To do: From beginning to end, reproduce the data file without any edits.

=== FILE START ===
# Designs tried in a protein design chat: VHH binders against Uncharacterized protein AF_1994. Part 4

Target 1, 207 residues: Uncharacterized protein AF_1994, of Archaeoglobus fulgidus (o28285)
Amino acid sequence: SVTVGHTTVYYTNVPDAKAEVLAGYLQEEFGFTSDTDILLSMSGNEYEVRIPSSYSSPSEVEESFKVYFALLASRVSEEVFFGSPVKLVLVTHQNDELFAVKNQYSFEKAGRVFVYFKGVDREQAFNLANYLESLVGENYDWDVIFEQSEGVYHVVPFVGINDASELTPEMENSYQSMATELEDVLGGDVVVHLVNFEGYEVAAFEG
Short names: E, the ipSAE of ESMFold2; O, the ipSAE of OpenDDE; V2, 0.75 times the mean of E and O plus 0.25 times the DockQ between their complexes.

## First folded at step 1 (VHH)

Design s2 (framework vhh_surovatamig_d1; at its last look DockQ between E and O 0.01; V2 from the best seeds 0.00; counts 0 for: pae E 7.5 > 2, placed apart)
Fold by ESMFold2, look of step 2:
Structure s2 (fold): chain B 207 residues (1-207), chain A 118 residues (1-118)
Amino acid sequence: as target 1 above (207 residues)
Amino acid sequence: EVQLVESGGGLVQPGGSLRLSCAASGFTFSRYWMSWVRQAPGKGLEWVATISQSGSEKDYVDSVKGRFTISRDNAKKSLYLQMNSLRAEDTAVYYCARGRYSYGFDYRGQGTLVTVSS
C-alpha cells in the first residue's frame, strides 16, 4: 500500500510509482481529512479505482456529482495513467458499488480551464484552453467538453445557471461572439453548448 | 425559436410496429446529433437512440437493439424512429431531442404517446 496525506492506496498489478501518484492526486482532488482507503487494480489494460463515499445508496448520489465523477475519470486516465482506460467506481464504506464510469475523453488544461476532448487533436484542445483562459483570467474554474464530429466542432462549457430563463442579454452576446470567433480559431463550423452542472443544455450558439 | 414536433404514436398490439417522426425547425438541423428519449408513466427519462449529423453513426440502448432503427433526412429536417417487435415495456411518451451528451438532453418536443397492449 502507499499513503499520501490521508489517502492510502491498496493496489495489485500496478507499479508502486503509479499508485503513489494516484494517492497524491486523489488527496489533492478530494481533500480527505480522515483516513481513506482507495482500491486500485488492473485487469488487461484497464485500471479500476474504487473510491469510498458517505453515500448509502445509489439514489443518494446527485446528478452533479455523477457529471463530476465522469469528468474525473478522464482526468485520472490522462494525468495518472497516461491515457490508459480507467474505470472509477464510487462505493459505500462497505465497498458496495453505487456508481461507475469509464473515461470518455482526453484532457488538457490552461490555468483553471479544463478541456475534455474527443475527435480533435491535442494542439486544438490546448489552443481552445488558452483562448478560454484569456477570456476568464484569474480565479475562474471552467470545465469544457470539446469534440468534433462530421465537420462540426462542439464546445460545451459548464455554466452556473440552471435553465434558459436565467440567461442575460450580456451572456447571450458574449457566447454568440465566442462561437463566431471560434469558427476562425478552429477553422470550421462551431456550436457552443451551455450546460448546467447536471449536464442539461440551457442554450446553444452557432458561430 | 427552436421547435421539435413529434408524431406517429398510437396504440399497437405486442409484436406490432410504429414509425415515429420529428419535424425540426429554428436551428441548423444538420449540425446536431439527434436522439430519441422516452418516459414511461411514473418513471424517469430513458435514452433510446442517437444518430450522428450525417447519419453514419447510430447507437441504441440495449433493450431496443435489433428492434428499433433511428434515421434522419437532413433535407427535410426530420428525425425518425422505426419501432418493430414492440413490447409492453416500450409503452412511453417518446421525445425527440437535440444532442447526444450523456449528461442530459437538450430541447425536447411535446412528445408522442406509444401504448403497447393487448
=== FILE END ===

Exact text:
# Designs tried in a protein design chat: VHH binders against Uncharacterized protein AF_1994. Part 4

Target 1, 207 residues: Uncharacterized protein AF_1994, of Archaeoglobus fulgidus (o28285)
Amino acid sequence: SVTVGHTTVYYTNVPDAKAEVLAGYLQEEFGFTSDTDILLSMSGNEYEVRIPSSYSSPSEVEESFKVYFALLASRVSEEVFFGSPVKLVLVTHQNDELFAVKNQYSFEKAGRVFVYFKGVDREQAFNLANYLESLVGENYDWDVIFEQSEGVYHVVPFVGINDASELTPEMENSYQSMATELEDVLGGDVVVHLVNFEGYEVAAFEG
Short names: E, the ipSAE of ESMFold2; O, the ipSAE of OpenDDE; V2, 0.75 times the mean of E and O plus 0.25 times the DockQ between their complexes.

## First folded at step 1 (VHH)

Design s2 (framework vhh_surovatamig_d1; at its last look DockQ between E and O 0.01; V2 from the best seeds 0.00; counts 0 for: pae E 7.5 > 2, placed apart)
Fold by ESMFold2, look of step 2:
Structure s2 (fold): chain B 207 residues (1-207), chain A 118 residues (1-118)
Amino acid sequence: as target 1 above (207 residues)
Amino acid sequence: EVQLVESGGGLVQPGGSLRLSCAASGFTFSRYWMSWVRQAPGKGLEWVATISQSGSEKDYVDSVKGRFTISRDNAKKSLYLQMNSLRAEDTAVYYCARGRYSYGFDYRGQGTLVTVSS
C-alpha cells in the first residue's frame, strides 16, 4: 500500500510509482481529512479505482456529482495513467458499488480551464484552453467538453445557471461572439453548448 | 425559436410496429446529433437512440437493439424512429431531442404517446 496525506492506496498489478501518484492526486482532488482507503487494480489494460463515499445508496448520489465523477475519470486516465482506460467506481464504506464510469475523453488544461476532448487533436484542445483562459483570467474554474464530429466542432462549457430563463442579454452576446470567433480559431463550423452542472443544455450558439 | 414536433404514436398490439417522426425547425438541423428519449408513466427519462449529423453513426440502448432503427433526412429536417417487435415495456411518451451528451438532453418536443397492449 502507499499513503499520501490521508489517502492510502491498496493496489495489485500496478507499479508502486503509479499508485503513489494516484494517492497524491486523489488527496489533492478530494481533500480527505480522515483516513481513506482507495482500491486500485488492473485487469488487461484497464485500471479500476474504487473510491469510498458517505453515500448509502445509489439514489443518494446527485446528478452533479455523477457529471463530476465522469469528468474525473478522464482526468485520472490522462494525468495518472497516461491515457490508459480507467474505470472509477464510487462505493459505500462497505465497498458496495453505487456508481461507475469509464473515461470518455482526453484532457488538457490552461490555468483553471479544463478541456475534455474527443475527435480533435491535442494542439486544438490546448489552443481552445488558452483562448478560454484569456477570456476568464484569474480565479475562474471552467470545465469544457470539446469534440468534433462530421465537420462540426462542439464546445460545451459548464455554466452556473440552471435553465434558459436565467440567461442575460450580456451572456447571450458574449457566447454568440465566442462561437463566431471560434469558427476562425478552429477553422470550421462551431456550436457552443451551455450546460448546467447536471449536464442539461440551457442554450446553444452557432458561430 | 427552436421547435421539435413529434408524431406517429398510437396504440399497437405486442409484436406490432410504429414509425415515429420529428419535424425540426429554428436551428441548423444538420449540425446536431439527434436522439430519441422516452418516459414511461411514473418513471424517469430513458435514452433510446442517437444518430450522428450525417447519419453514419447510430447507437441504441440495449433493450431496443435489433428492434428499433433511428434515421434522419437532413433535407427535410426530420428525425425518425422505426419501432418493430414492440413490447409492453416500450409503452412511453417518446421525445425527440437535440444532442447526444450523456449528461442530459437538450430541447425536447411535446412528445408522442406509444401504448403497447393487448